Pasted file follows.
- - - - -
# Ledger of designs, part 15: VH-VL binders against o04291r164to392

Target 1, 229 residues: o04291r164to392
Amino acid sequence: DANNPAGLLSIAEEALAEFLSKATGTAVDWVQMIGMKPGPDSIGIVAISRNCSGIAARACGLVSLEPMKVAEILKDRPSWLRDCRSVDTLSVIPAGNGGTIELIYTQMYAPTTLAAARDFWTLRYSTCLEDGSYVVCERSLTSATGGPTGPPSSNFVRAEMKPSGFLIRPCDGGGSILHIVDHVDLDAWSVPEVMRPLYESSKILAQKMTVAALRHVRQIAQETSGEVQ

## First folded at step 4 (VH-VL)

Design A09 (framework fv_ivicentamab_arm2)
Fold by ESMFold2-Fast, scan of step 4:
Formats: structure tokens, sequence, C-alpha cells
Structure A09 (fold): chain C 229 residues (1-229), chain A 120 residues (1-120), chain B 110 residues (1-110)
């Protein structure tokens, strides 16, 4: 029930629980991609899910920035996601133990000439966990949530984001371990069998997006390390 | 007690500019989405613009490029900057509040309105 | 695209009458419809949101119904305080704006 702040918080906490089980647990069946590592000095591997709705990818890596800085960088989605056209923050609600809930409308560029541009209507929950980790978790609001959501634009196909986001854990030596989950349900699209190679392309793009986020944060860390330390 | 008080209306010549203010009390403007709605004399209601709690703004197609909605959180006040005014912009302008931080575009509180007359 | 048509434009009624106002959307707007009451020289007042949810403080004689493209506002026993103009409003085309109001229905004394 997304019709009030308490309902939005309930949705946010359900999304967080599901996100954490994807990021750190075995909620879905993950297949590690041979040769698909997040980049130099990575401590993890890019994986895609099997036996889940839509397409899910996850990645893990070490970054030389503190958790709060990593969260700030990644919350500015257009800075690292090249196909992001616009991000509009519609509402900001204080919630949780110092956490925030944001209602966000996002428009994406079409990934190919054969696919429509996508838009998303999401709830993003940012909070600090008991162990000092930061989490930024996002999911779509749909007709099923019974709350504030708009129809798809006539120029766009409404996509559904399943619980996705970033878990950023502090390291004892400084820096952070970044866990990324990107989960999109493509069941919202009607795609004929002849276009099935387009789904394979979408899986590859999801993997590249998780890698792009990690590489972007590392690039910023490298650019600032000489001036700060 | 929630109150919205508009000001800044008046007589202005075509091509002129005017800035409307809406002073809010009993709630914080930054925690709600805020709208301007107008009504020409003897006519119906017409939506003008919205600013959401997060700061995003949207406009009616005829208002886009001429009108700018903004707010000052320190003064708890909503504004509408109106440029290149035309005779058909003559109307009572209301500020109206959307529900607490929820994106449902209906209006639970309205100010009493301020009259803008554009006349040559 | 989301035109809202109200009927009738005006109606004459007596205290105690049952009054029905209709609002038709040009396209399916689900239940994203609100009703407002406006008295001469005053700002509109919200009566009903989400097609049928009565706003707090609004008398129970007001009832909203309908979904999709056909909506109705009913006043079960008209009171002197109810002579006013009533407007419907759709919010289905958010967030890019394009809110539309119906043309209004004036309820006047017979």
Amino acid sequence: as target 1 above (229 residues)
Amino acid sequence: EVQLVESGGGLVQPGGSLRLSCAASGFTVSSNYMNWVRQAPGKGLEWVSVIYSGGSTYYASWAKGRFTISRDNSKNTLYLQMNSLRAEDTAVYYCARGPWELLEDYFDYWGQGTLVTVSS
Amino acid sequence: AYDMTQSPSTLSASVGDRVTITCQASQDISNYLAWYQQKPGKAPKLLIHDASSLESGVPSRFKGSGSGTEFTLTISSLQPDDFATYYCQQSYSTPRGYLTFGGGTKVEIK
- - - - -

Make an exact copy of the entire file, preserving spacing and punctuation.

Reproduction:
# Ledger of designs, part 15: VH-VL binders against o04291r164to392

Target 1, 229 residues: o04291r164to392
Amino acid sequence: DANNPAGLLSIAEEALAEFLSKATGTAVDWVQMIGMKPGPDSIGIVAISRNCSGIAARACGLVSLEPMKVAEILKDRPSWLRDCRSVDTLSVIPAGNGGTIELIYTQMYAPTTLAAARDFWTLRYSTCLEDGSYVVCERSLTSATGGPTGPPSSNFVRAEMKPSGFLIRPCDGGGSILHIVDHVDLDAWSVPEVMRPLYESSKILAQKMTVAALRHVRQIAQETSGEVQ

## First folded at step 4 (VH-VL)

Design A09 (framework fv_ivicentamab_arm2)
Fold by ESMFold2-Fast, scan of step 4:
Formats: structure tokens, sequence, C-alpha cells
Structure A09 (fold): chain C 229 residues (1-229), chain A 120 residues (1-120), chain B 110 residues (1-110)
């Protein structure tokens, strides 16, 4: 029930629980991609899910920035996601133990000439966990949530984001371990069998997006390390 | 007690500019989405613009490029900057509040309105 | 695209009458419809949101119904305080704006 702040918080906490089980647990069946590592000095591997709705990818890596800085960088989605056209923050609600809930409308560029541009209507929950980790978790609001959501634009196909986001854990030596989950349900699209190679392309793009986020944060860390330390 | 008080209306010549203010009390403007709605004399209601709690703004197609909605959180006040005014912009302008931080575009509180007359 | 048509434009009624106002959307707007009451020289007042949810403080004689493209506002026993103009409003085309109001229905004394 997304019709009030308490309902939005309930949705946010359900999304967080599901996100954490994807990021750190075995909620879905993950297949590690041979040769698909997040980049130099990575401590993890890019994986895609099997036996889940839509397409899910996850990645893990070490970054030389503190958790709060990593969260700030990644919350500015257009800075690292090249196909992001616009991000509009519609509402900001204080919630949780110092956490925030944001209602966000996002428009994406079409990934190919054969696919429509996508838009998303999401709830993003940012909070600090008991162990000092930061989490930024996002999911779509749909007709099923019974709350504030708009129809798809006539120029766009409404996509559904399943619980996705970033878990950023502090390291004892400084820096952070970044866990990324990107989960999109493509069941919202009607795609004929002849276009099935387009789904394979979408899986590859999801993997590249998780890698792009990690590489972007590392690039910023490298650019600032000489001036700060 | 929630109150919205508009000001800044008046007589202005075509091509002129005017800035409307809406002073809010009993709630914080930054925690709600805020709208301007107008009504020409003897006519119906017409939506003008919205600013959401997060700061995003949207406009009616005829208002886009001429009108700018903004707010000052320190003064708890909503504004509408109106440029290149035309005779058909003559109307009572209301500020109206959307529900607490929820994106449902209906209006639970309205100010009493301020009259803008554009006349040559 | 989301035109809202109200009927009738005006109606004459007596205290105690049952009054029905209709609002038709040009396209399916689900239940994203609100009703407002406006008295001469005053700002509109919200009566009903989400097609049928009565706003707090609004008398129970007001009832909203309908979904999709056909909506109705009913006043079960008209009171002197109810002579006013009533407007419907759709919010289905958010967030890019394009809110539309119906043309209004004036309820006047017979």
Amino acid sequence: as target 1 above (229 residues)
Amino acid sequence: EVQLVESGGGLVQPGGSLRLSCAASGFTVSSNYMNWVRQAPGKGLEWVSVIYSGGSTYYASWAKGRFTISRDNSKNTLYLQMNSLRAEDTAVYYCARGPWELLEDYFDYWGQGTLVTVSS
Amino acid sequence: AYDMTQSPSTLSASVGDRVTITCQASQDISNYLAWYQQKPGKAPKLLIHDASSLESGVPSRFKGSGSGTEFTLTISSLQPDDFATYYCQQSYSTPRGYLTFGGGTKVEIK